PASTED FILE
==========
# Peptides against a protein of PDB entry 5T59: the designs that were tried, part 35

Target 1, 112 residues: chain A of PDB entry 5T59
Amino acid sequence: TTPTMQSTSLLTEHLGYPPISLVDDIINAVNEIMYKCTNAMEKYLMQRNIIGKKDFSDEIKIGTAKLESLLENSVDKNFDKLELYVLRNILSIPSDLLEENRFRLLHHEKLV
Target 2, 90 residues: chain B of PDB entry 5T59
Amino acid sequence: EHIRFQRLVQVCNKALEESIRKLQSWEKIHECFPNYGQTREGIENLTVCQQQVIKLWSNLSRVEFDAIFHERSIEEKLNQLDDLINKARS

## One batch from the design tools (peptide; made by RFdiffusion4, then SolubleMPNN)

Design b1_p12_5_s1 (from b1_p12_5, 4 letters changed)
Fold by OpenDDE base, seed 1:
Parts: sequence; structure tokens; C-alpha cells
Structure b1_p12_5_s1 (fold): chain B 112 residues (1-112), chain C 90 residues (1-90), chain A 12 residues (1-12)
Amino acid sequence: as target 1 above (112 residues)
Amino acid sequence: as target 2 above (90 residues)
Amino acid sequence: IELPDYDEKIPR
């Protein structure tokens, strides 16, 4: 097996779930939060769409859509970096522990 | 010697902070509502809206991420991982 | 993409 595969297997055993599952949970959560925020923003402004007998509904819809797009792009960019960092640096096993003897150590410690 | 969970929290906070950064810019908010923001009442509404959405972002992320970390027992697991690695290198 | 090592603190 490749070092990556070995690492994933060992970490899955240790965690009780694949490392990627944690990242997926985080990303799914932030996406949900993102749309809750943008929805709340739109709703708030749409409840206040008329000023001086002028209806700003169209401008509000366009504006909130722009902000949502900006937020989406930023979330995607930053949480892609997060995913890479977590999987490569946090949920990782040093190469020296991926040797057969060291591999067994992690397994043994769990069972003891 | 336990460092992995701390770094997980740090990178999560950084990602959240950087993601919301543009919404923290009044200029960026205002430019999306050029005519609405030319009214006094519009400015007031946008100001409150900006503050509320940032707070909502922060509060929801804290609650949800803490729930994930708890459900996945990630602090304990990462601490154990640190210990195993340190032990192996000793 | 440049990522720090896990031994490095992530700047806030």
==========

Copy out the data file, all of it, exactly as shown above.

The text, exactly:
# Peptides against a protein of PDB entry 5T59: the designs that were tried, part 35

Target 1, 112 residues: chain A of PDB entry 5T59
Amino acid sequence: TTPTMQSTSLLTEHLGYPPISLVDDIINAVNEIMYKCTNAMEKYLMQRNIIGKKDFSDEIKIGTAKLESLLENSVDKNFDKLELYVLRNILSIPSDLLEENRFRLLHHEKLV
Target 2, 90 residues: chain B of PDB entry 5T59
Amino acid sequence: EHIRFQRLVQVCNKALEESIRKLQSWEKIHECFPNYGQTREGIENLTVCQQQVIKLWSNLSRVEFDAIFHERSIEEKLNQLDDLINKARS

## One batch from the design tools (peptide; made by RFdiffusion4, then SolubleMPNN)

Design b1_p12_5_s1 (from b1_p12_5, 4 letters changed)
Fold by OpenDDE base, seed 1:
Parts: sequence; structure tokens; C-alpha cells
Structure b1_p12_5_s1 (fold): chain B 112 residues (1-112), chain C 90 residues (1-90), chain A 12 residues (1-12)
Amino acid sequence: as target 1 above (112 residues)
Amino acid sequence: as target 2 above (90 residues)
Amino acid sequence: IELPDYDEKIPR
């Protein structure tokens, strides 16, 4: 097996779930939060769409859509970096522990 | 010697902070509502809206991420991982 | 993409 595969297997055993599952949970959560925020923003402004007998509904819809797009792009960019960092640096096993003897150590410690 | 969970929290906070950064810019908010923001009442509404959405972002992320970390027992697991690695290198 | 090592603190 490749070092990556070995690492994933060992970490899955240790965690009780694949490392990627944690990242997926985080990303799914932030996406949900993102749309809750943008929805709340739109709703708030749409409840206040008329000023001086002028209806700003169209401008509000366009504006909130722009902000949502900006937020989406930023979330995607930053949480892609997060995913890479977590999987490569946090949920990782040093190469020296991926040797057969060291591999067994992690397994043994769990069972003891 | 336990460092992995701390770094997980740090990178999560950084990602959240950087993601919301543009919404923290009044200029960026205002430019999306050029005519609405030319009214006094519009400015007031946008100001409150900006503050509320940032707070909502922060509060929801804290609650949800803490729930994930708890459900996945990630602090304990990462601490154990640190210990195993340190032990192996000793 | 440049990522720090896990031994490095992530700047806030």